Director: Michael Bay
Two and a quarter hours long, about two of which is real-time combat, 13 Hours: The Secret Soldiers Of Benghazi is one for all those who found Black Hawk Down a little bit slow and lacking in action.
Canny enough to namecheck Black Hawk Down as an obvious antecedent, 13 Hours is similarly based on a real-life incident, in this case the 2012 ‘Battle Of Benghazi’, with our plucky, outnumbered grunts facing down wave upon wave of marauding jihadists rather than Somali militia. Real life serves the makers well, shifting the action from a consulate location, where the film’s skill at evoking the sheer noise and confusion of war leaves you wondering, like the grunts, what the fuck is going on, to a second setting where, without wanting to give anything away, things settle down a bit, though with no let-up in the action. There’s a car chase scene which is just wow. More gunfire, night vision, sniper scope and RPG action than you can shake a stick at.
Director Bay, returning to the kind of form he first showed in The Rock, consistently finds new ways of framing the action, producing startling images and camera movements within the bedlam of combat. On the minus side, the cast is a little indistinct and may well test your abilities when it comes to telling one bearded, bloody and similarly attired military guy from another. But in a way that’s the point. Anyone fearing Zero Dark Thirty jingoism of the MURICA! sort can rest easy. One of the guys has a tattoo that shows his flank split open to reveal an American flag beneath, but in fact there’s a more blue collar Springsteenesque patriotism at the root of 13 Hours. Our heroes are little more than mercenaries, rueful in the knowledge that their heroism will be unrewarded. They don’t fight for the flag, they fight for each other.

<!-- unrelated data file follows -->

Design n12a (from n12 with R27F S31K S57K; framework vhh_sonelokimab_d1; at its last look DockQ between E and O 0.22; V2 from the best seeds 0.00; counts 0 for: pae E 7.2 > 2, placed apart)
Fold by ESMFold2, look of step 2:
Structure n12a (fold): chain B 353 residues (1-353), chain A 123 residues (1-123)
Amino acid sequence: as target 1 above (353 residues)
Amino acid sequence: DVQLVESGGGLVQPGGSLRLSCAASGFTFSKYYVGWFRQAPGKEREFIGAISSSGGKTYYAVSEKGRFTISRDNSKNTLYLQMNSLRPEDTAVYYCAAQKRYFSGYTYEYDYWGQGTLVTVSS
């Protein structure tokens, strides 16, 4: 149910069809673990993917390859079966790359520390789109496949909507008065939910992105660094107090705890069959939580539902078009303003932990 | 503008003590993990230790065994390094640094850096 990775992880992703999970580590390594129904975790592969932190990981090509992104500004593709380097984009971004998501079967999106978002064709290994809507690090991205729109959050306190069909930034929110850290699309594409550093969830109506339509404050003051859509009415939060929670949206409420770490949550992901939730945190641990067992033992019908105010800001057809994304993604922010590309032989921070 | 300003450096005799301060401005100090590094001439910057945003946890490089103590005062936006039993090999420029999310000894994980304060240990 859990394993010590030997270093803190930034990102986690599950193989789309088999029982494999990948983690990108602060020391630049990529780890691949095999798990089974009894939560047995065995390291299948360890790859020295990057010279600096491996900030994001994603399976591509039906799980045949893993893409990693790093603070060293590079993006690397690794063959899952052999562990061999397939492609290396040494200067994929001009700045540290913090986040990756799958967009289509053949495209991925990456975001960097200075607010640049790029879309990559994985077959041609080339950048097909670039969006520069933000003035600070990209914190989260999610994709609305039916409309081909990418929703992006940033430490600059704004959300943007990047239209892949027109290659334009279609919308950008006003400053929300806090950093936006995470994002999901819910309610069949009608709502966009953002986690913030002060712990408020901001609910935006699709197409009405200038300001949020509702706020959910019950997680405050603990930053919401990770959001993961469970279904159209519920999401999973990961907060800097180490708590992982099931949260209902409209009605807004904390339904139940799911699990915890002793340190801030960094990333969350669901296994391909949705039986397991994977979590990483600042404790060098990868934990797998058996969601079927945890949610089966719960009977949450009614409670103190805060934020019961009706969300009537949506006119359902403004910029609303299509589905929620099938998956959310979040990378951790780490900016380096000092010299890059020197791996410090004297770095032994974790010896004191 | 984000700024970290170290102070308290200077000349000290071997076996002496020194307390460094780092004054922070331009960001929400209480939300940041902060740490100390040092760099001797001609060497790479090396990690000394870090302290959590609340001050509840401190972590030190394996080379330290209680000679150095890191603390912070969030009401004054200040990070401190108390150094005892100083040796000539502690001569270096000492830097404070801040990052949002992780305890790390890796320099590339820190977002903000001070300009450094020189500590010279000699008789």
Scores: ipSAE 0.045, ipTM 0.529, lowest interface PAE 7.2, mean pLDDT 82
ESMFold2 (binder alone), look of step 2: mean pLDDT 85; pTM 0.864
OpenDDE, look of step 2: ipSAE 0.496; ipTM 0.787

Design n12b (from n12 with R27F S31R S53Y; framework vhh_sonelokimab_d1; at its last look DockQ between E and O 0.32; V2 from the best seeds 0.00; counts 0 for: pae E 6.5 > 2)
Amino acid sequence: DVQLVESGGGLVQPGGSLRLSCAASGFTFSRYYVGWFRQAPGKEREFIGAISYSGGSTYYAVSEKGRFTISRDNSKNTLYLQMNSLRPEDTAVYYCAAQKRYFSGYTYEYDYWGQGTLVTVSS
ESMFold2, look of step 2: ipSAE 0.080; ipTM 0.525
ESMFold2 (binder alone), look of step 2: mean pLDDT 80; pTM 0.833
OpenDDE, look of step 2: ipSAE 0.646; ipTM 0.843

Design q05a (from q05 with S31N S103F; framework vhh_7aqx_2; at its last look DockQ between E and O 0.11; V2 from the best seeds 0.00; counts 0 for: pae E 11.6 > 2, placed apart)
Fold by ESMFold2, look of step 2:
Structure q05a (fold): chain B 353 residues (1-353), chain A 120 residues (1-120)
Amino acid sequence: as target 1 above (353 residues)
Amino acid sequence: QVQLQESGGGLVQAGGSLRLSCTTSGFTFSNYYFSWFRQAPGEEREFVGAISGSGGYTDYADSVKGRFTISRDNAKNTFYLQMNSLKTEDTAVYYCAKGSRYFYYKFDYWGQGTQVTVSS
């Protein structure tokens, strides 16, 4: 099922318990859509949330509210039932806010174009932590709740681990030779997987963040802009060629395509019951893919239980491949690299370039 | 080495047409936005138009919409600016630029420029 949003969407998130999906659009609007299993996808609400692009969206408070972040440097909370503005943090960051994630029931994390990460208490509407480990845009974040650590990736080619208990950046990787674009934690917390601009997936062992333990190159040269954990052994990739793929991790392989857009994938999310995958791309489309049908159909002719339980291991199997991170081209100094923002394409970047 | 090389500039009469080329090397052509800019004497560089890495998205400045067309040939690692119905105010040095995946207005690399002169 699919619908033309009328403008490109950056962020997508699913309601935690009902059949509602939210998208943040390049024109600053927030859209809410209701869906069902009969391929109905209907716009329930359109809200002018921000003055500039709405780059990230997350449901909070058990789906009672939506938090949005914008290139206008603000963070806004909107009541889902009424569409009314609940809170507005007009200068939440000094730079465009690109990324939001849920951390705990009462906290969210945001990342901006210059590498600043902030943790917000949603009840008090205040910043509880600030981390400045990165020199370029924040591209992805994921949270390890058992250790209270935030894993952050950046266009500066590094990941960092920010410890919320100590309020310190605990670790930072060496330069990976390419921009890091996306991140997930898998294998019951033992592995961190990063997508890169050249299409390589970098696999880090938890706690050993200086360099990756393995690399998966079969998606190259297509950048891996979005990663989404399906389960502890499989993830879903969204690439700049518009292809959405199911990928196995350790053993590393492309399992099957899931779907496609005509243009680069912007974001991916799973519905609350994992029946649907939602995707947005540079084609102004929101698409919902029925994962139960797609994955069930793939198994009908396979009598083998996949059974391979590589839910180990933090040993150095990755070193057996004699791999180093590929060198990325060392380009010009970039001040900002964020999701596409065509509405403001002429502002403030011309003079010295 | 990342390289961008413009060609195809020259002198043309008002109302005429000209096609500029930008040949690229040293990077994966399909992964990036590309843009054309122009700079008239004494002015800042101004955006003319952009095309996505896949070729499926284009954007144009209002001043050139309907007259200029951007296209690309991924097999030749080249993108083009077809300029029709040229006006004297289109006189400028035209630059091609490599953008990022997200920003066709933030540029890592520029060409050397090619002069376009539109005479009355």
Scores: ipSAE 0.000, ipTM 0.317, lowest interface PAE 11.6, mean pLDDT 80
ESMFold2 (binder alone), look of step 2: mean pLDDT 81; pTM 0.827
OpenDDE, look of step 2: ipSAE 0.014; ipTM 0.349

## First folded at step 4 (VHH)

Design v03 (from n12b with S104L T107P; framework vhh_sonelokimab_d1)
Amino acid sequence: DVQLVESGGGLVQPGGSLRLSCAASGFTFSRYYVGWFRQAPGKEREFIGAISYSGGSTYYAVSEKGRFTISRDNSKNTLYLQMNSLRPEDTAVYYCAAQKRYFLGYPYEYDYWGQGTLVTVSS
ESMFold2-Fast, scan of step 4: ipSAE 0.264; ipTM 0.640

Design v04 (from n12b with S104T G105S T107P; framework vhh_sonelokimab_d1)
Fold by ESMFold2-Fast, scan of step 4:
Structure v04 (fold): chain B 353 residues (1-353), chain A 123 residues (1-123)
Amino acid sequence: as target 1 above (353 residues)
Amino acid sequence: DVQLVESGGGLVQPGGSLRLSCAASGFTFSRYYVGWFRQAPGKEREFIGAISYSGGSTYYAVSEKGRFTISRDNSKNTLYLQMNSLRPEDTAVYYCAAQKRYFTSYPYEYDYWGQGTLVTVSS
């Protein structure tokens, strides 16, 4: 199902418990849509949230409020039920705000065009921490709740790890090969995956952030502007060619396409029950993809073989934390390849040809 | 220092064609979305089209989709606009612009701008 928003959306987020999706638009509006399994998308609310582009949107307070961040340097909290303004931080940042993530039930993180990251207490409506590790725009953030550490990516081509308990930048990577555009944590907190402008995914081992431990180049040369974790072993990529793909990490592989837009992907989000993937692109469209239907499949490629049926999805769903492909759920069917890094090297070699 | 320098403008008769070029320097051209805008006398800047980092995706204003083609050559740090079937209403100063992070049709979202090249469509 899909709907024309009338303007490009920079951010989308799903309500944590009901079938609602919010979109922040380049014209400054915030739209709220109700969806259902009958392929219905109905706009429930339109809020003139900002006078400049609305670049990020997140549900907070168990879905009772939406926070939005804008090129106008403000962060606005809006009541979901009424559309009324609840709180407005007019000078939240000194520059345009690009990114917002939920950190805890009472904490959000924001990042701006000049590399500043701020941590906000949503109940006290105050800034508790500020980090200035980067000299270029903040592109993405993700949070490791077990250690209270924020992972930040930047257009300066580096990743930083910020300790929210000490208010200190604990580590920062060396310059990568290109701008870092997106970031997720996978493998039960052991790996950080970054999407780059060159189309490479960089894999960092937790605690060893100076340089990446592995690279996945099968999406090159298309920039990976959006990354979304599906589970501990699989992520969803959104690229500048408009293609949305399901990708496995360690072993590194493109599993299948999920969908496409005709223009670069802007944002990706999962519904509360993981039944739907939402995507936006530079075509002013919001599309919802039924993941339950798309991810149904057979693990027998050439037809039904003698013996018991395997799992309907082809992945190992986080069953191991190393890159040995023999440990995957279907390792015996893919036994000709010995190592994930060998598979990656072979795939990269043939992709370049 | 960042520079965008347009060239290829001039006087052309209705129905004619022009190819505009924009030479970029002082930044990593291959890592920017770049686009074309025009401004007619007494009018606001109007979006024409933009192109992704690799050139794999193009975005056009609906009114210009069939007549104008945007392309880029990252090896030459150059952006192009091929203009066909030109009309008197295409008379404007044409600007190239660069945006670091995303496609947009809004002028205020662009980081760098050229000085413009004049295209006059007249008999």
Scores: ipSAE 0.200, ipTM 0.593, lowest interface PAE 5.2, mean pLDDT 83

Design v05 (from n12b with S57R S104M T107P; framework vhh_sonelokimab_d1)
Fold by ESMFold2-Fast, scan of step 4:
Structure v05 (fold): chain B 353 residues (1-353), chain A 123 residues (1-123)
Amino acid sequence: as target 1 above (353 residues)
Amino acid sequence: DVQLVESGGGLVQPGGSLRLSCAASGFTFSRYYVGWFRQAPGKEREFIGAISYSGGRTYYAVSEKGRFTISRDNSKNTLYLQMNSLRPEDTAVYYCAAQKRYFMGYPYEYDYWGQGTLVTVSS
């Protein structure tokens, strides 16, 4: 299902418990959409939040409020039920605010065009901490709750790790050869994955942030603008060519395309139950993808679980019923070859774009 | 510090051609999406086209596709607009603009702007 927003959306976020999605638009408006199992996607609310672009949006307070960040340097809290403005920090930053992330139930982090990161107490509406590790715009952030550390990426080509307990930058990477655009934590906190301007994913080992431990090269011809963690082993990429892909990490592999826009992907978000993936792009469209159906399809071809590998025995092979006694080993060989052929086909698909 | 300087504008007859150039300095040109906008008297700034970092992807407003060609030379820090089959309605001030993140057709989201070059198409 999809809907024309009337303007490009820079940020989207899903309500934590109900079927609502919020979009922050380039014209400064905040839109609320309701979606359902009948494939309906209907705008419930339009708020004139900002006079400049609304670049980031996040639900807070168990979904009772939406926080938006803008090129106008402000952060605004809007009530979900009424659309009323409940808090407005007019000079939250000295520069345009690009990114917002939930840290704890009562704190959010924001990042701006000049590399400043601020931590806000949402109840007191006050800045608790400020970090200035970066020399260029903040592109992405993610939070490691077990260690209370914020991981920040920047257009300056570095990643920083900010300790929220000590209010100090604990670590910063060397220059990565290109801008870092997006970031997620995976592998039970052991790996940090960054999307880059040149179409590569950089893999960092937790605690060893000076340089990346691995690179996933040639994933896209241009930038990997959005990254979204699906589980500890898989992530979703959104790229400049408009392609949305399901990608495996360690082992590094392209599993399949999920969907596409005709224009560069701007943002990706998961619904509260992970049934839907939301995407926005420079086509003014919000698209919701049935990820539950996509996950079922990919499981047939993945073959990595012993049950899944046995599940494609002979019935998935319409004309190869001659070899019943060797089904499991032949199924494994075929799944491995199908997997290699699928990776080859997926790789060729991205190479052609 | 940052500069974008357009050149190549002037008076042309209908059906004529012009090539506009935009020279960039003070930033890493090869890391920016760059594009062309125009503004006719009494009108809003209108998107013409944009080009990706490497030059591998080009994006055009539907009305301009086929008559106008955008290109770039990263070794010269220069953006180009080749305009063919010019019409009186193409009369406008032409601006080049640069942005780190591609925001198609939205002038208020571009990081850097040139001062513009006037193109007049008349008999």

Might appeal to people who enjoyed:
Black Hawk Down.